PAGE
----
Workers’ compensation requires an end of the policy year audit to assure proper premium is charged. This process protects both the insured and insurers.
Think through this process to make it easier, and cost saving. First, choose a policy year that creates an easy audit. The calendar year works for many companies. You already must report payrolls to the US government, the paperwork is essentially done. Calendar quarters work for the same reason.
If you prefer to use your corporate tax year, go ahead. If you complete quarterly profit and loss, you can use a financial quarter. But choose an annual period which already has an audit trail.
Keep payroll records separate for each workers’ compensation classification. Normally, this record keeping is straightforward. The same people specialize in certain tasks: clerical, sales, labor, or drivers.
Some operations can be more complex. If labor crosses from one specialty to another, perhaps a carpenter helps pour a concrete slab, that payroll should be split on an hourly rate. The higher rate applies otherwise.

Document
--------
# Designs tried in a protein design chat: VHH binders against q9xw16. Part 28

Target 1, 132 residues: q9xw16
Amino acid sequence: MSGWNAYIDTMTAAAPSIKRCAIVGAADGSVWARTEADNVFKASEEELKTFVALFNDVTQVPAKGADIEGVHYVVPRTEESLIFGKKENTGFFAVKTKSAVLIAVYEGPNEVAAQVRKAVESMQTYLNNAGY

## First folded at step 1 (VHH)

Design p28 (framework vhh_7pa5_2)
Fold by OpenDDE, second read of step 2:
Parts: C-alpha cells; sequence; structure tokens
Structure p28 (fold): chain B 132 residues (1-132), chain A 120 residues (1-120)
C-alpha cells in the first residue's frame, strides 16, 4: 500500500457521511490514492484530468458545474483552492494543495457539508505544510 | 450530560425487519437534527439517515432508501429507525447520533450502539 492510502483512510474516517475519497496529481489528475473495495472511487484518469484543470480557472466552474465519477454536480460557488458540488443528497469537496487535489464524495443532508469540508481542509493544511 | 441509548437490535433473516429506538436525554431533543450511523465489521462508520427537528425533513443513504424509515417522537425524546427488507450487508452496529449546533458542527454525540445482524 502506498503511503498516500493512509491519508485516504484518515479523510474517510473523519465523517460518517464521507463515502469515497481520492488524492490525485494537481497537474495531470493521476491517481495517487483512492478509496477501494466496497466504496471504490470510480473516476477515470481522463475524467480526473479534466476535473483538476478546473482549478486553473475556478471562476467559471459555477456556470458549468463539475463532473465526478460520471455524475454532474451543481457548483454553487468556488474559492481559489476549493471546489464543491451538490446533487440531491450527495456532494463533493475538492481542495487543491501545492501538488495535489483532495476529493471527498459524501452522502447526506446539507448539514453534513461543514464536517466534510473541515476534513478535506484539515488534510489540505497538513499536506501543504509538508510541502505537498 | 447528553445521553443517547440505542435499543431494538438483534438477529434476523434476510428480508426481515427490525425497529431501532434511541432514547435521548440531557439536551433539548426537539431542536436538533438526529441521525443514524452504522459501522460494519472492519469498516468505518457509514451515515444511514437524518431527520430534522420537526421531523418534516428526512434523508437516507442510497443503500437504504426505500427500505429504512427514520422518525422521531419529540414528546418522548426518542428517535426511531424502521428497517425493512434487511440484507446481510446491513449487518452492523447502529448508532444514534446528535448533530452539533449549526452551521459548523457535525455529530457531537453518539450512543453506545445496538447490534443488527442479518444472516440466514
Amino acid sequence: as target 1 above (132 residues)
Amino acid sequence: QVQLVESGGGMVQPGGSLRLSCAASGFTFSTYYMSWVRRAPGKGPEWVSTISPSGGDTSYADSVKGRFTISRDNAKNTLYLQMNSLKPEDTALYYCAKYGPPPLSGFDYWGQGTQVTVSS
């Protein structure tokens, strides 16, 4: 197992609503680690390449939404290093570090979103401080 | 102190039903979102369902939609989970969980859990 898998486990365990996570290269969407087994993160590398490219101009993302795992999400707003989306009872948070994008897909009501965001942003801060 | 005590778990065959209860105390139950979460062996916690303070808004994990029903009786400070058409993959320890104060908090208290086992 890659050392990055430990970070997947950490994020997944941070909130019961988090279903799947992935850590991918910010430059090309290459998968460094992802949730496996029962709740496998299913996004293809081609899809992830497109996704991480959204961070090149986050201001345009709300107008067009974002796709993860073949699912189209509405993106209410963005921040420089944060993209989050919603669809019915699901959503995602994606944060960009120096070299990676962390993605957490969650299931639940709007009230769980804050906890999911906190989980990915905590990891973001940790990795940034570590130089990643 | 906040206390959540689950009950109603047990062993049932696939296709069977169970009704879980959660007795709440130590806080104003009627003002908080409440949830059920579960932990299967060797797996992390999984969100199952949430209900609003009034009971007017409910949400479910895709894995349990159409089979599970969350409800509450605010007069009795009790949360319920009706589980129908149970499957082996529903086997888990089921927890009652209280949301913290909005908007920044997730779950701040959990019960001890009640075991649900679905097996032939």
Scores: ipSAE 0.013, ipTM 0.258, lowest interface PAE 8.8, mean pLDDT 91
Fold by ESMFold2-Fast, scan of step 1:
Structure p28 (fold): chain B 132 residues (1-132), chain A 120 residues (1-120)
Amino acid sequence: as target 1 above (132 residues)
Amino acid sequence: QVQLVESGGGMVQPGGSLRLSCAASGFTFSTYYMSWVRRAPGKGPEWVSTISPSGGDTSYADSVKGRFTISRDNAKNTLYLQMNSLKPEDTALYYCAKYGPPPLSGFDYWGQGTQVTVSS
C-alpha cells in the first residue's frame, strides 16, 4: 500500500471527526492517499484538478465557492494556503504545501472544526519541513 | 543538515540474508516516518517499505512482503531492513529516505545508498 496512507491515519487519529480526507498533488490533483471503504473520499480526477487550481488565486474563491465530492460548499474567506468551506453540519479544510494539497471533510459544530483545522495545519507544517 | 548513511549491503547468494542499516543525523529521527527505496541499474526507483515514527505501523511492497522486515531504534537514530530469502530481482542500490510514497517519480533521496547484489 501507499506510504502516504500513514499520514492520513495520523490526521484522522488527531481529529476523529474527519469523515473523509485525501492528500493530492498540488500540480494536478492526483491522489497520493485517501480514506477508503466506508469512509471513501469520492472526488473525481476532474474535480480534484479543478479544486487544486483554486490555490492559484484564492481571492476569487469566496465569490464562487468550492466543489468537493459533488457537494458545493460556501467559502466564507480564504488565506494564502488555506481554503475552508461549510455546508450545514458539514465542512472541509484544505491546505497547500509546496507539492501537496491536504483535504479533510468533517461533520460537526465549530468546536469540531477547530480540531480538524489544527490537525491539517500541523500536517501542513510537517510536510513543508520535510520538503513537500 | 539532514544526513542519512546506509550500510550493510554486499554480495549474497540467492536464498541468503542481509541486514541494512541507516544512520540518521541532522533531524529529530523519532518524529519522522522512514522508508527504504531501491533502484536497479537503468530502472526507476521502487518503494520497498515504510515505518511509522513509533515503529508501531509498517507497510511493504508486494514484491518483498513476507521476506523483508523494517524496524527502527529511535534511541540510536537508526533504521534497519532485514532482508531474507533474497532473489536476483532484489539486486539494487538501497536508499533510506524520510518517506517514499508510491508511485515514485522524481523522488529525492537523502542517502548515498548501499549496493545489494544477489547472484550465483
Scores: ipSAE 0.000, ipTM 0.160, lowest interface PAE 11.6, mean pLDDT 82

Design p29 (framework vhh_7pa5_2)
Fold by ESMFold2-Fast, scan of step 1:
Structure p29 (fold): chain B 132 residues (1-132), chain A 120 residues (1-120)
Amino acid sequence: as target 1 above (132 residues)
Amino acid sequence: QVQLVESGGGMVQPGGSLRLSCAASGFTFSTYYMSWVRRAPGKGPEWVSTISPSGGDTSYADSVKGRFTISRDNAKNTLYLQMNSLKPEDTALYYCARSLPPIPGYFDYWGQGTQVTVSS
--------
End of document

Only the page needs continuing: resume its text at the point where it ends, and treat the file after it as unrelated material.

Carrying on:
Demand any subcontractor, for example a hood cleaning crew for a restaurant, provide a Certificate of Insurance (COI). Technically, insurance companies can charge for the payroll portion of any contracted work in the absence of a COI.
If you use to a non-covered contractor, keep those records to properly assign a discount for premium.
Lastly, keep records to isolate overtime pay. Overtime payroll receives a discount for premium purposes.
Make audits easier. Choose a convenient policy period. Keep records for independent contractors with COIs, and payments to those without. Isolate overtime pay. Segregate individual payroll by classification if that individual works in multiple job descriptions.
Your premium will be more accurate with a minimal additional management effort. And, the default position is always to increase payroll, and therefore, premium.